By Rachel Papulkas
A whirlwind romance in Athens, a weekend of passion – but can it survive the inevitable Monday?
Making its Canadian theatrical debut at the Greek International Film Festival Tour of Canada (September 30th-October 9th) is Argyris Papadimitropoulos’s MONDAY. Helmed by Sebastian Stan and Denise Gough, MONDAY follows the tumultuous, turbulent relationship between two strangers who meet while partying in Athens. After their passionate fling – and a missed flight – leads to a declaration of love, the pair decide to put their newfound love to the test by moving in together. Over the course of multiple weekends, Chloe and Mickey navigate jealousy, responsibility, and what happens after the shine of the honeymoon phase wears off.
Billed as a romantic drama, MONDAY offers audiences a more nuanced perspective on the subject of love. Do two people in love always bring out the best in the other? Director Papadimitropoulos, along with co-writer Rob Hayes, aimed to discuss just that. “I wanted to explore why two people, who were in love at some point in their lives, can become the worst versions of themselves.” Papadimitropoulos says of the story’s origins, adding that stories he’d heard from personal friends helped inspire the script. Fragmenting the progression of Chloe and Mickey’s relationship through a series of weekends – all containing parties and sex remniscient of their first – was an intentional, stylistic choice of Papadimitropoulos. “I wanted to explore through how they make love and the way they party their relationship changes from something ecstatic and exciting to something almost banal.”
Hailing from Greece, and thus familiar with the vibrancy and community of Athens, Papadimitropoulos couldn’t imagine filming MONDAY anywhere else. With the film capturing the chaotic highs and lows of two people in love, he knew there was no better-suited place to capture those experiences than the extroverted “city that never sleeps.” The city’s community and vibrancy was an experience Papadimitropoulos was happy to introduce to Stan and Gouche. Behind-the-scenes, the cast and crew bonded leading up to and throughout filming via partying and experiencing what the city had to offer. It was essential to Papadimitropoulos that the cast and crew knew each other, and were able to form strong bonds off-screen.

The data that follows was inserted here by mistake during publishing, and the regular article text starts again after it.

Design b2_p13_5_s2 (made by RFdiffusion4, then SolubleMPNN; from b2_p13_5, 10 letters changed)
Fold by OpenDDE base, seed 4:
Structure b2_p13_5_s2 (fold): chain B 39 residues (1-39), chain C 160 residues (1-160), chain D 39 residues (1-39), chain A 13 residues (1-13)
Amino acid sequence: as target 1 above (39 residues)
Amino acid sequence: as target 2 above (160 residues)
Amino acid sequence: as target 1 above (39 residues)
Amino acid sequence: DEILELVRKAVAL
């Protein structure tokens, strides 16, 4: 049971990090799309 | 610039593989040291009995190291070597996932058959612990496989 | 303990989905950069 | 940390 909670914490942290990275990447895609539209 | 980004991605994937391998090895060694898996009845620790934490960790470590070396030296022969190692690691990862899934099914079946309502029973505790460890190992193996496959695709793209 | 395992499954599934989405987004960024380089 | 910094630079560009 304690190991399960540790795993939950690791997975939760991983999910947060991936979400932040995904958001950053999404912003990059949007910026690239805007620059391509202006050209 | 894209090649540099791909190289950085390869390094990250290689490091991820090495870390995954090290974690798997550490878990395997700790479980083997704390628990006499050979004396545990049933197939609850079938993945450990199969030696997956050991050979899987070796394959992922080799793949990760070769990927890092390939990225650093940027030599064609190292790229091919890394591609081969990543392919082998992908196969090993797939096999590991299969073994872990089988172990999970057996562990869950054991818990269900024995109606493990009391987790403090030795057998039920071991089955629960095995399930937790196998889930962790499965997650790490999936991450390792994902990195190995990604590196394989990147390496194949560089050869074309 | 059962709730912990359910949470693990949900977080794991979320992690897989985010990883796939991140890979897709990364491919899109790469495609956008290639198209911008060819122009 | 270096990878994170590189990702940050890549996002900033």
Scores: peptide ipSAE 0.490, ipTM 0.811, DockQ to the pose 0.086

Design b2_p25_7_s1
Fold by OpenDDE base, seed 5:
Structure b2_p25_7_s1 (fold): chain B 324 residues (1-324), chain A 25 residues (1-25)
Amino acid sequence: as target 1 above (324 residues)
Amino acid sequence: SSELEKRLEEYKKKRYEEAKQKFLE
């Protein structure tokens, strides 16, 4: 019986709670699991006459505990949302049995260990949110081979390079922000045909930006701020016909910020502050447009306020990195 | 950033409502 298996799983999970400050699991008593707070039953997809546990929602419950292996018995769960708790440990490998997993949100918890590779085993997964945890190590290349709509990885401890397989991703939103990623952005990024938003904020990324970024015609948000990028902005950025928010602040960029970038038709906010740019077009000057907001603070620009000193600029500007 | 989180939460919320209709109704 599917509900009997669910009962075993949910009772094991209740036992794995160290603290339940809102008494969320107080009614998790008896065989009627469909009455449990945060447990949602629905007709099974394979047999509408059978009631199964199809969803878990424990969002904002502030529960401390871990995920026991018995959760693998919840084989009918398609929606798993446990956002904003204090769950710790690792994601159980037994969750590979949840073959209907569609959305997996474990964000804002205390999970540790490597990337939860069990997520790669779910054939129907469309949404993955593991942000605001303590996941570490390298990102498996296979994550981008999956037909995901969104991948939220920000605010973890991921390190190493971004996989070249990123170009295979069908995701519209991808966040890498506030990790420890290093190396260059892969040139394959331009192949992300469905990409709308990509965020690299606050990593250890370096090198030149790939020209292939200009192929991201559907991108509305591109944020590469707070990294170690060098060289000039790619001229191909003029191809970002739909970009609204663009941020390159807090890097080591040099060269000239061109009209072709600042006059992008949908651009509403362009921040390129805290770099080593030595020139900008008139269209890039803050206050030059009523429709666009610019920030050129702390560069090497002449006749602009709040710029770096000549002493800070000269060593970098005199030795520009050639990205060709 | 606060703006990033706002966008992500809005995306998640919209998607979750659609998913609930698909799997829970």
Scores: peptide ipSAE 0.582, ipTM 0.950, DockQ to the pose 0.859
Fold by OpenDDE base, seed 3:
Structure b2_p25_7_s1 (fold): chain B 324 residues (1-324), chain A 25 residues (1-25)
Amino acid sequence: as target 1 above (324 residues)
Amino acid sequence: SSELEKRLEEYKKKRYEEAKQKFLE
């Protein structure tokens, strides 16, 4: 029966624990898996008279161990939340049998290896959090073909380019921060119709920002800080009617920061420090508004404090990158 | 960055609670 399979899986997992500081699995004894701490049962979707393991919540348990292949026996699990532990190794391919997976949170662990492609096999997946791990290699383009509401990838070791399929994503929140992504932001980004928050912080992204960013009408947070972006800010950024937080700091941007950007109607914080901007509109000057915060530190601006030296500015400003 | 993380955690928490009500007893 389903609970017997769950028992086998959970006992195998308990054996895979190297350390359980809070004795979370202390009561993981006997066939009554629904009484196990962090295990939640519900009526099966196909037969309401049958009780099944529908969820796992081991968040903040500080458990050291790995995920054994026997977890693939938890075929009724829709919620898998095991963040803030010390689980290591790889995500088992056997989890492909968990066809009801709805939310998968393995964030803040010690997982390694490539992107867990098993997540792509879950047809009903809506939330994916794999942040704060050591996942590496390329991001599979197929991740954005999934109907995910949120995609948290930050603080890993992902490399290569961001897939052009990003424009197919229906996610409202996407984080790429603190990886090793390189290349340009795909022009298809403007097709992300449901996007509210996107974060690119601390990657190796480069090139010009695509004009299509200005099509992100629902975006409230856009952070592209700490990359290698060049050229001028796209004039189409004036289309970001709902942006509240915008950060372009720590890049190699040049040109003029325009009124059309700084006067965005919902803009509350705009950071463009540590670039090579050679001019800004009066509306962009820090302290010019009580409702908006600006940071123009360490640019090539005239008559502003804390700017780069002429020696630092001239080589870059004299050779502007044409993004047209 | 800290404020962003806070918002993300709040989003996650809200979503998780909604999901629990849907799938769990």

“Shooting films is a familial thing. Getting to meet each other and open up.” The director philosophizes. To him, filmmaking is more than just directing his actors around and ensuring they know their marks. He values authenticity in his filmmaking, and believes that approaching it as merely a production can make the process feel “robotic.” Authenticity is why he also doesn’t let his actors rely heavily on a script. Instead, Stan and Gough were encouraged to improvise and experiment as much as possible in building to the larger point of a scene. Filmmaking is a mercurial process to Papadimitropoulos, and he was thrilled to find two leads who were enthusiastic about jumping onboard.
“You’re looking for talented people that want to do something different, edgier, wilder, free-spirit. People who are happy to improvise.” Papadimitropoulos says of casting Stan and Gough. “[Actors who are] generous and want to give their best to the film.”
Reflecting upon his experiences filming MONDAY, Papadimitropoulos fondly recalls a party scene with 1200 people on a main street as one of his favourite memories. “There was real music playing, and we threw an actual party.” Forgoing hiring professional extras in favor of real partygoers, the Monday crew “made themselves invisible” in the midst of crowds while filming. Real dancing, real music – authenticness that Papadimitropoulos appreciates.
Now with the film making its return to Toronto theatres after its initial 2020 debut at the Toronto International Film Festival, Papadimitropoulos has had time to reflect on the films international success. “It’s very nice to know that your story and film, and something you dreamed of doing back then, now reaches people so far away from you.”
He also adds that hearing from audience members who reach out about the film – from different countries and cultures – is an impactful reminder of what makes filmmaking a special experience. “Hundreds of people wrote to me, “this film makes me want to go to Greece now.’” Knowing that his film is able to translate much of Greece’s beauty leaves the director feeling “happy and proud” with what MONDAY has achieved.
MONDAY is a featured film at the Greek International Film Festival Tour of Canada. Tickets are on sale now. For more information on location and tickets, please visit www.gifft.ca.